At one point during the 2016 Detroit Jazz Festival, toward the end of a tribute to the late pianist Kenn Cox, a telling request was made onstage: “Stand up if you’re a product of the Detroit Public Schools system.” Most of the members of the band, consisting almost entirely of local stalwarts like the brilliant trombonist George Bohanon, stood up quickly. It wasn’t the flashiest occasion in a festival that can deliver big, special moments, but it signified plenty: a historically robust music tradition created by a powerful working class; a culturally profound place with communities that thrive despite foundering institutions; a deserved sense of civic pride in a city whose reputation is unjustly maligned.
The admission-free festival, which takes place over Labor Day Weekend in and around Hart Plaza, along the Detroit River downtown, has a blind spot for the avant-garde but does many things exceedingly well, including celebrating its city’s native jazz gifts. After four days you’d absorbed Cox’s music as well as that of the late trumpeter Charles Moore, and felt the need to re-listen to Introducing Kenny Cox and the Contemporary Jazz Quintet, one of the great overlooked gems in the Blue Note catalog. Knowledgeable jazz tourists could have delighted in bands like pianist Stanley Cowell’s quintet featuring trumpeter Charles Tolliver-the two New York-based players who joined up with Cox and Moore to form the Strata-East label in the early 1970s-or pianist Kirk Lightsey’s trio with bassist Robert Hurst and drummer Louis Hayes. Making up for lost Stateside time since he moved to Europe in the early 1990s, Lightsey came off like a maestro who’s been taken for granted for too long. Hometown hero Ron Carter was given multiple performance opportunities as this year’s artist-in-residence, and the most effective was opening night’s nonet set, where his penchant for elegant swing met his love for classical music and his strong, straightforward voice as a bass soloist.
The Motor City found its way into standout sets by out-of-towners as well. Trumpeter David Weiss’ Point of Departure, a virtuosic unit dedicated to fiery long-form postbop, paid homage to Cox and Moore and boasted powerhouse personnel in saxophonist JD Allen (a Detroit native), bassist Matt Clohesy, drummer Kush Abadey and two rising guitarists worth keeping an eye on, Travis Reuter and Ben Eunson. (The latter’s Allan Holdsworth-level chops also underscored the vintage jazz-rock offered by drummer Terri Lyne Carrington’s Mosaic Project.) And the Detroit-based Mack Avenue label, a prominent festival sponsor, enjoyed its usual prominence in the program. Drummer Herlin Riley and his hungry young quintet elevated the mainstream material on his recent Mack release New Direction, and one of Riley’s label-mates, pianist Alfredo Rodríguez, earned a rare festival encore with his trio, who combined Cuban-rooted flash with the drama and pop savvy associated with progressive piano trios like the Bad Plus.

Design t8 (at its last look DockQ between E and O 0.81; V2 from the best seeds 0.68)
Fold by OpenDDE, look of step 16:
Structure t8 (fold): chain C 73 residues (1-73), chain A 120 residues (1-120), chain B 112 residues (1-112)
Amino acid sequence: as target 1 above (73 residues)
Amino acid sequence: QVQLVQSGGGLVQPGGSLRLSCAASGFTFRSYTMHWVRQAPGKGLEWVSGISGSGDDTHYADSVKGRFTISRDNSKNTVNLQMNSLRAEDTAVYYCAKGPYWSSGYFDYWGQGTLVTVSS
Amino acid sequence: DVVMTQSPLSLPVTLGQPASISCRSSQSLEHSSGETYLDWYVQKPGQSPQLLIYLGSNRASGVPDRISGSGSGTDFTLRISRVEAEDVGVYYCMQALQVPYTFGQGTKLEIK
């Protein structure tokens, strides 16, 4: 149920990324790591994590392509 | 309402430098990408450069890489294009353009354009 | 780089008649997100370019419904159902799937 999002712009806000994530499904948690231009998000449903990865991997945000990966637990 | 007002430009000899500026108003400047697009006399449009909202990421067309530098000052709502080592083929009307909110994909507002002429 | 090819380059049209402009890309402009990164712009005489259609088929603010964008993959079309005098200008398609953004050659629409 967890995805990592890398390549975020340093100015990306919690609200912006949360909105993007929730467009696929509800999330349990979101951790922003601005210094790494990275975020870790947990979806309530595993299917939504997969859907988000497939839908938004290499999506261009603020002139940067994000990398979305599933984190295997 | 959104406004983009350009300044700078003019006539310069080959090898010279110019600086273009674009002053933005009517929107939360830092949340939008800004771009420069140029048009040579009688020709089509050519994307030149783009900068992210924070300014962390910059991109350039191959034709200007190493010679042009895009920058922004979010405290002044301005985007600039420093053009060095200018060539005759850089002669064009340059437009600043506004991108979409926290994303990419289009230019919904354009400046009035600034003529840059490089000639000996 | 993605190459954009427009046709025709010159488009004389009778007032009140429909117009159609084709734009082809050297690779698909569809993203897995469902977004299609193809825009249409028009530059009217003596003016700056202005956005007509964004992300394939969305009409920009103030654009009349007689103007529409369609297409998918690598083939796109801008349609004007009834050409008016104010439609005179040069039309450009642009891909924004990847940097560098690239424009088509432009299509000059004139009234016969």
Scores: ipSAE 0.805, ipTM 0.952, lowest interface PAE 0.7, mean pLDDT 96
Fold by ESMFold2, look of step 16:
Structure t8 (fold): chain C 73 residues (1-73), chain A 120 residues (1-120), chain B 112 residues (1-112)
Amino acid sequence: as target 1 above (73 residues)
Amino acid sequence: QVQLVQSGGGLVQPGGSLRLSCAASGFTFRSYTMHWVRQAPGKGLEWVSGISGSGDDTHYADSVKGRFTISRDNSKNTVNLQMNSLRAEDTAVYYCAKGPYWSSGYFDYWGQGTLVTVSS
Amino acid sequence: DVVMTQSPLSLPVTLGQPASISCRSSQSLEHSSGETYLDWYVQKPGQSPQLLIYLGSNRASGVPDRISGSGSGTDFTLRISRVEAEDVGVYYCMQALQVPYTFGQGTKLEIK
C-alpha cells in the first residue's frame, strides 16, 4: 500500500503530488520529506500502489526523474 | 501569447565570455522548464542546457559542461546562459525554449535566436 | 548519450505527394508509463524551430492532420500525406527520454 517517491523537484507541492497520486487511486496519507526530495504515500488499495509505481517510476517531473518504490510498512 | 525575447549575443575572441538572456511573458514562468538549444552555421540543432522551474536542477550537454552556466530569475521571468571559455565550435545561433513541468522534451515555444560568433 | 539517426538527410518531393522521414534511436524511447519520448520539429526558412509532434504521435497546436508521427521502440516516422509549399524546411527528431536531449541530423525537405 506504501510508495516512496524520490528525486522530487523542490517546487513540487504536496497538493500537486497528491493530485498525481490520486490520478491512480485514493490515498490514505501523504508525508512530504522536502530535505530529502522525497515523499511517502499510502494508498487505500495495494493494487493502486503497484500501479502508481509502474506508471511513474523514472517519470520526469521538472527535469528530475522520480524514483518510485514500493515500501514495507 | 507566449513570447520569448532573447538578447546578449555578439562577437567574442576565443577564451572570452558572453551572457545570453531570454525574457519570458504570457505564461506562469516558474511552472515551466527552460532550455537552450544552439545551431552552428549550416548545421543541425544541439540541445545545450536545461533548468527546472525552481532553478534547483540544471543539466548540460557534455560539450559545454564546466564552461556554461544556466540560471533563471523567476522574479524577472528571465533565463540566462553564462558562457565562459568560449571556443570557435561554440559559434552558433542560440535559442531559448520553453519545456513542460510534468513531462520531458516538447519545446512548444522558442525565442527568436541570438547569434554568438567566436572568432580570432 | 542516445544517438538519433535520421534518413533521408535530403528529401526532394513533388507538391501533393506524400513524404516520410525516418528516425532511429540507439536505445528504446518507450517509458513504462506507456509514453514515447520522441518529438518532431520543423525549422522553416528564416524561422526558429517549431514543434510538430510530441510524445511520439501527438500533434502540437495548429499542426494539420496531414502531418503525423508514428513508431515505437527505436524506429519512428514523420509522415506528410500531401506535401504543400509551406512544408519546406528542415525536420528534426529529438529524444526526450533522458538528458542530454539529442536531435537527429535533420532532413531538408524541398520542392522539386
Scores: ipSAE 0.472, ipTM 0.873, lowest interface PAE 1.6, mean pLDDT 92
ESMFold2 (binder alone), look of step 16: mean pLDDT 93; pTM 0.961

Of course Detroit couldn’t have staked its place among the country’s best jazz festivals without inviting a few name-brand staples. Those included saxophonist Chris Potter, whose Underground Orchestra balanced lush ensemble statements and sprawling solos by the leader and generation-defining musicians like pianist Craig Taborn. (Potter’s Underground quintet brought its taut post-fusion to the nearby jam-session space at the Marriott-a more accommodating space than last year’s bar setting, and a vast improvement.) Guitarist John Scofield, keyboardist Brad Mehldau and drummer Mark Guiliana took fusion toward the mellow, ambient grooves of downtempo electronica. Pianist Jason Moran and the Bandwagon, whose take on “Body and Soul” needs to be recognized by the Library of Congress, was typically enthralling and warmly received. John Abercrombie’s organ trio was a fascinating study up-close, the guitarist’s plectrum-free attack tending to flatten out his dynamics completely and put his harmonically deft phrasing in relief. Sounding excellent on trumpet and flugelhorn but walking with a limp, Roy Hargrove reprised two projects from his heady early 2000s: the orchestral concept heard on Moment to Moment, now expanded to include an arrangement of Herbie Hancock’s “Actual Proof”; and the RH Factor, who evoked memories of neo-soul’s not-so-distant past (and raised the roof via its inspired P-Funk medley).
Two headliners outright defined the term “crowd-pleaser.” Freddy Cole sang and played an expertly paced tribute to brother Nat and niece Natalie, lifted up by the festival’s house strings. And George Benson attracted an opening-night audience that swelled beyond the generous open-air venue’s capacity. As he made his way through a hit parade, applying old-school jazz-guitar heroics to instantly recognizable Quiet Storm pop, the cross-generational crowd’s enthusiasm snowballed. Benson hails from Pittsburgh, but the evening felt like a homecoming.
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